Bill taught that there are two levels to our attitude: the more surface or fleeting thoughts and emotions, and then the deeper, more established attitude. This deeper level becomes our default mode and the ground from which temporary emotions arise. So, when we feel challenged by a situation our natural response to that challenge emerges from this default programming or foundation. However, our surface emotions and thoughts can also begin to shift and change this deeper level if we think them enough. What you think becomes who you are. The example which Bill so beautifully gave was of the shore at low tide. When the water recedes from the beach what remain are the impressions of the surface waves on the sand, and these impressions are far more permanent than the momentary waves that created them. This is a useful metaphor for yogis to work with. If you stay in the surface fluctuations of your mind, these fleeting thoughts and emotions begin to create your default mood…positive or not. So you ask yourself, what are your moment to moment thoughts? How do you feel today? From which perspective are you viewing the world? Are you being strongly influenced by our cultural Bhav of fear and anxiety, or are you able to stay firmly established in your heart where you can find the beauty in today and the auspicious gift of being alive?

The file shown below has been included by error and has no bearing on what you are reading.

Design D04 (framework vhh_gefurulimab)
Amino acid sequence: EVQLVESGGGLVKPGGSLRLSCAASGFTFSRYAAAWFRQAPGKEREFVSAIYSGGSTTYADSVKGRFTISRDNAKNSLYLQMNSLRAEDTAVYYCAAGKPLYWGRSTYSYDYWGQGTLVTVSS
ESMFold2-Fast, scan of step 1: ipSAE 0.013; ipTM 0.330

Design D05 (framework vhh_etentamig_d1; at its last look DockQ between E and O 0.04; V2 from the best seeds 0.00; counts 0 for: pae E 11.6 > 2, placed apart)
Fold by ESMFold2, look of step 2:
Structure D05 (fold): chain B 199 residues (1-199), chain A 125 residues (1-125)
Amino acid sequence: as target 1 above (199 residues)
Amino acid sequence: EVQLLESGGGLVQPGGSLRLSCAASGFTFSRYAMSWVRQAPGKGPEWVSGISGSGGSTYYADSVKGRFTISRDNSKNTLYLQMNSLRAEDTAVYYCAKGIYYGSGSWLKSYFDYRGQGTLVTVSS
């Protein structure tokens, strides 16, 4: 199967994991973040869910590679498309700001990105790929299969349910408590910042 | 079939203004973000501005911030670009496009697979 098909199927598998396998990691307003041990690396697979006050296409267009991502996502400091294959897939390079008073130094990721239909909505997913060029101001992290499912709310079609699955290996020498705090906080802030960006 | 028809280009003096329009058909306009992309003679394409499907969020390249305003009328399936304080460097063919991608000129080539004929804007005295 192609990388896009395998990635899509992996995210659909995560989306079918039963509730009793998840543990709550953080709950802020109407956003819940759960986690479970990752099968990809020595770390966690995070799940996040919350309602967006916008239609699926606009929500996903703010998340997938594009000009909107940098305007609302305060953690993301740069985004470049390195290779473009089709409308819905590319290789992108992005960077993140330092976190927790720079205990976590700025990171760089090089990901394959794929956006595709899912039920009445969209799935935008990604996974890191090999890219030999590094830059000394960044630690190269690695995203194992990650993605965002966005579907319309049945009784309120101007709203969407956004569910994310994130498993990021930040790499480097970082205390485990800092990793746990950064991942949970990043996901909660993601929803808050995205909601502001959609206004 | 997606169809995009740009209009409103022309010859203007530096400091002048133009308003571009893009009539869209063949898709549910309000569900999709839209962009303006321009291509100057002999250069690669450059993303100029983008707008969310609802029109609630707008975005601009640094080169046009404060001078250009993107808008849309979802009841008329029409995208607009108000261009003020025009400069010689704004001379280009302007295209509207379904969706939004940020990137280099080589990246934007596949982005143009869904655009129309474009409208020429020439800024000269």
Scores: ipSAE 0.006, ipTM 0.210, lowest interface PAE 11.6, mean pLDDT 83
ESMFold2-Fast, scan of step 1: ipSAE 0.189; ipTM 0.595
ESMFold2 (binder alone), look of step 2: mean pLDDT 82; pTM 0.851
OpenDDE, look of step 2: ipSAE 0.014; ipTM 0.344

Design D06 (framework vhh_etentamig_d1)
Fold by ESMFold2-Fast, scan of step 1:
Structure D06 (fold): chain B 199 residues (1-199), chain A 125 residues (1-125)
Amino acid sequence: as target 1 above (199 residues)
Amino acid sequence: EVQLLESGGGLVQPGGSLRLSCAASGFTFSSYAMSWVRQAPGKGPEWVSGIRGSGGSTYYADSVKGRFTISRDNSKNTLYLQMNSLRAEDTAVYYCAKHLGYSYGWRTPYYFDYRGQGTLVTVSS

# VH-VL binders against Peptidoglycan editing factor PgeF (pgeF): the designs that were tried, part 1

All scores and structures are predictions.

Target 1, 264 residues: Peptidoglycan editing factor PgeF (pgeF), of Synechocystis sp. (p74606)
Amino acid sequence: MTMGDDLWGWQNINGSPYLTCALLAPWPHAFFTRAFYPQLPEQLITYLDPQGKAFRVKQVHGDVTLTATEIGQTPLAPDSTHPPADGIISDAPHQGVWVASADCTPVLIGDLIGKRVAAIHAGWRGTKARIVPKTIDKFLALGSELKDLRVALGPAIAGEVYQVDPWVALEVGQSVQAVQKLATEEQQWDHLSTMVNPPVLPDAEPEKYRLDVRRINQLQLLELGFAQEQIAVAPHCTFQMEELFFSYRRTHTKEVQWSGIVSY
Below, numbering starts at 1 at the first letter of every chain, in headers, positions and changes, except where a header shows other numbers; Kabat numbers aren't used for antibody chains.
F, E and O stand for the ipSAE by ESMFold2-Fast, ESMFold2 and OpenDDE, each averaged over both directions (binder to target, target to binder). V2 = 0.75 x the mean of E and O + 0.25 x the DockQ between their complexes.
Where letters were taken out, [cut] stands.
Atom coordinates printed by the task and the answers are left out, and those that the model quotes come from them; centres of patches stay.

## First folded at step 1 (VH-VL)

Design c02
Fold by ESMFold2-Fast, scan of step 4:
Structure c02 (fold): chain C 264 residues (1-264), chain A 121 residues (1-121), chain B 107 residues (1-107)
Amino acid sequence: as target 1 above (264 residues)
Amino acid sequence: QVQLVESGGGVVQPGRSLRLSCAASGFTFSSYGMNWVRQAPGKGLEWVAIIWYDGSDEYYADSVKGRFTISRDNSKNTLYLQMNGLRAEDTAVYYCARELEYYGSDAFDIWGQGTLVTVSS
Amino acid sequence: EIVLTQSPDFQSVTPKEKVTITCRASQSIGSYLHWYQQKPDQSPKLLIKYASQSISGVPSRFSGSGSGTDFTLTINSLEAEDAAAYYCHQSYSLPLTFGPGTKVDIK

As I write this, it must be one of the most beautiful fall days yet…the sunlight is dancing on the leaves, there is a “blue true dream of sky”, I am healthy, and feel the love of family and friends. Looking for the good is a daily practice and our yoga connects us to that place. Likewise, when you are dealing with today (not next week, next month or next year) staying in the heart is much easier. Your heart, the seat of your true self, is honestly beckoning to you with, “Listen to me. Listen to me”. And the wonderful result is that as you begin to shift your default programming, putting your attitude into action (Bhavana) by discarding and letting go of the harmful surface thought patterns and replacing them with the life-affirming ones, then you also begin to affect the overall Bhav…we begin to influence each other.

However, we cannot make these personal shifts or influence the cultural attitude by just wishing it. We have to practice. We have to be reminded. We have to focus and refine and reflect. And then practice more.  This is Yoga…and it is deeply empowering and affirming.

 

 

 

 

City Yoga, Columbia, SC